5. The State of Jammu & Kashmir had, it is admitted, from. time to time framed lists of backward communities: that is evident from Ext, Z-3 which is a list of classes who are regarded by the State as backward. But it is not claimed that in making promotions to the gazetted cadre in the Educational Service, the authorities acted in pursuance of the List Ext. Z-3. As already observed, the nominal rule contemplated by the constitutional provi- sion is equality between aspirants to public employment: but in view of backwardness of certain classes it would be open to the State to make a provision for reservation of appointments or posts in their favour. When the State proceeds not to make reservations in favour of any backward class, but to distribute the total number of posts or appointments on the basis of community or place of residence, no reservation permitted by Clause (4) of Article 16 can be said to be made. In effect the State policy which Malik Ghulam Nabi spoke to was a policy not of reservation of some appointments or posts: it was a scheme of distribution of all the posts communitywise. Distribution of appointments, post,; or promotions made in implementation of that State policy is contrary to the constitutional guarantee under Article 16(1) and (2) and is not saved by Clause (4).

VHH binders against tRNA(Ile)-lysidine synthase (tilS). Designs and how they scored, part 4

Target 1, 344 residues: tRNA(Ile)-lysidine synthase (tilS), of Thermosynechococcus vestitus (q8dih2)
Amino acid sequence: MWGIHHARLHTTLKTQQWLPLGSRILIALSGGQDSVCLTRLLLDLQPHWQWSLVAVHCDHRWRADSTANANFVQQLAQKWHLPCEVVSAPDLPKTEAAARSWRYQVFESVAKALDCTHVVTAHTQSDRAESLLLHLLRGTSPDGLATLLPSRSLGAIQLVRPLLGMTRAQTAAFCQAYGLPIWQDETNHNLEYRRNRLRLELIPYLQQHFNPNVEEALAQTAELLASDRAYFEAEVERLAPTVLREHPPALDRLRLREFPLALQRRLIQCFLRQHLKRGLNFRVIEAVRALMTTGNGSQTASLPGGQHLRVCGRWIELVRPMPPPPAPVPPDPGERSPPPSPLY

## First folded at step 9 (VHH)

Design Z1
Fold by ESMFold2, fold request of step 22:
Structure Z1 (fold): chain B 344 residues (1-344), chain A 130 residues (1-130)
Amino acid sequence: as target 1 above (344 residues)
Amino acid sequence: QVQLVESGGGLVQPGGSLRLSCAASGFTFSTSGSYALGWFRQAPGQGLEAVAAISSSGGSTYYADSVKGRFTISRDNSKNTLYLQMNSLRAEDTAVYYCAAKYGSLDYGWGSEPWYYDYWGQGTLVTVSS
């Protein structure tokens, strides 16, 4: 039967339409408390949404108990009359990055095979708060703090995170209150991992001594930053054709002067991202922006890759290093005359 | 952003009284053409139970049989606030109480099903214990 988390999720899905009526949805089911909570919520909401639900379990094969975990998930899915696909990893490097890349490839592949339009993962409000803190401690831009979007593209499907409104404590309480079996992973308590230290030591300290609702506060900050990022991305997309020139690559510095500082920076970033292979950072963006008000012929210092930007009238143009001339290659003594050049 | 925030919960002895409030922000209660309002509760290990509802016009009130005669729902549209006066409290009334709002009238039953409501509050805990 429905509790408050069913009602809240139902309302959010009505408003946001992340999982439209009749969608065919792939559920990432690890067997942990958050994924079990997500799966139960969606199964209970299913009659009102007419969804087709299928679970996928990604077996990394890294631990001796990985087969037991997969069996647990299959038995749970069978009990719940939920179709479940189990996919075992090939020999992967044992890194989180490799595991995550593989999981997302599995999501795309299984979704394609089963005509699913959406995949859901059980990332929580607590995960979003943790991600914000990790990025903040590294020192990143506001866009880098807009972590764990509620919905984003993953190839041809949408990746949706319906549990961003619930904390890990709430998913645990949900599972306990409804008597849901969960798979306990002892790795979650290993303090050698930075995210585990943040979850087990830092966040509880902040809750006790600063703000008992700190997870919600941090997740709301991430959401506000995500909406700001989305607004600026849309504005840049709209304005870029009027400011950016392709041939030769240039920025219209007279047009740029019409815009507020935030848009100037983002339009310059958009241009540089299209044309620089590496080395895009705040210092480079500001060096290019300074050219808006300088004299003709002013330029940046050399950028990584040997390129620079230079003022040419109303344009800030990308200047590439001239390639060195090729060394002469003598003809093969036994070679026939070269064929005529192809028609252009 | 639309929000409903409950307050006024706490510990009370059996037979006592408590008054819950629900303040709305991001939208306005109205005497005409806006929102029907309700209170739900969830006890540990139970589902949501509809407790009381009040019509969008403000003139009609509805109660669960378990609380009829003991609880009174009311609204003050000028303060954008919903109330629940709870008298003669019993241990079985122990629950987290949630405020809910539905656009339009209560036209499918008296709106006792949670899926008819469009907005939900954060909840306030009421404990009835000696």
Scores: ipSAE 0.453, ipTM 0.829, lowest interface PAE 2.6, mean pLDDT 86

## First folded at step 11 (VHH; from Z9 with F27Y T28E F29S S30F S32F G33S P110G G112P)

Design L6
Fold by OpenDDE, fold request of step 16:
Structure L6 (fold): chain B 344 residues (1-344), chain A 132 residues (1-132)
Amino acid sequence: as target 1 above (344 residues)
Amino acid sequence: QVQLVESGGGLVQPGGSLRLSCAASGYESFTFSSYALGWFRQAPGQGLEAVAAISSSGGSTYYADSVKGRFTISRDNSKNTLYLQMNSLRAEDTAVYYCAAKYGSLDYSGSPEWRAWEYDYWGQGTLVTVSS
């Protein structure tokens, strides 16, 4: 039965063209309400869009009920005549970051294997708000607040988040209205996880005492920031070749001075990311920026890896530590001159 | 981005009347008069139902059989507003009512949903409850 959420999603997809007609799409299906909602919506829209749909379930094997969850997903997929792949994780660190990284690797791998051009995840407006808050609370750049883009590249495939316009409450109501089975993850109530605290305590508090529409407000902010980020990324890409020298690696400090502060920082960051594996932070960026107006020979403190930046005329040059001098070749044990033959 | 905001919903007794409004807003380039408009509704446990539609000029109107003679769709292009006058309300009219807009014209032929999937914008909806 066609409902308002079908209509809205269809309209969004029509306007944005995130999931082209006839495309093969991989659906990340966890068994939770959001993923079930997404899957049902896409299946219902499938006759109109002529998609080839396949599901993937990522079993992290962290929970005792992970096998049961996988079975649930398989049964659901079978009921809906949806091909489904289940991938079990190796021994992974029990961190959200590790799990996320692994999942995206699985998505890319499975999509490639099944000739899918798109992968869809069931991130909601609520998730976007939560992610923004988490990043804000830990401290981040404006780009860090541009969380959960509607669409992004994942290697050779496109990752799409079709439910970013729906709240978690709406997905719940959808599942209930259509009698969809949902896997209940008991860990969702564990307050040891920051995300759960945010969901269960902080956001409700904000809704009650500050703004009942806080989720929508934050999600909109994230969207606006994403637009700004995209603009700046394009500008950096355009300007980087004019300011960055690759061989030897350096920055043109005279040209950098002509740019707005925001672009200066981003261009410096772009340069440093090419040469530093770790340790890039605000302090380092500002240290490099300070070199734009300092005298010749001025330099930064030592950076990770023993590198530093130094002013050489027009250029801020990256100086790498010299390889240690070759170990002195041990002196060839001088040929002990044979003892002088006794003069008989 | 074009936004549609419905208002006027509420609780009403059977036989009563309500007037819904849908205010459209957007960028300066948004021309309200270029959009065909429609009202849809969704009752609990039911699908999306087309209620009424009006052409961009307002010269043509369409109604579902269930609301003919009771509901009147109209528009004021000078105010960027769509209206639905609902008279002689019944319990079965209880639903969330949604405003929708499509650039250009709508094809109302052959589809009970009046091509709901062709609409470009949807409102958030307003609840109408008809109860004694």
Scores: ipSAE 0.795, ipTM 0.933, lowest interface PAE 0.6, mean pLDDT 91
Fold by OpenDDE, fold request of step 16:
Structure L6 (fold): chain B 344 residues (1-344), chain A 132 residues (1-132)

6. The promotions granted to respondents 3 to 83 are accordingly declared contrary to the provisions of Articles 16(1) and (4) of the Constitution and therefore void. This will not however prevent the State from devising a scheme, consistent with the constitutional guarantees, for reservation of appointments, posts or promotions in favour of any backward class of citizens which in the opinion of the State is not adequately represented in the services under the State. The petitioners will be entitled to their costs of the petition including the costs of the hearing which culminated in the interlocutory order, and the costs incurred before the High Court.
7. V.P.S. Petition allowed.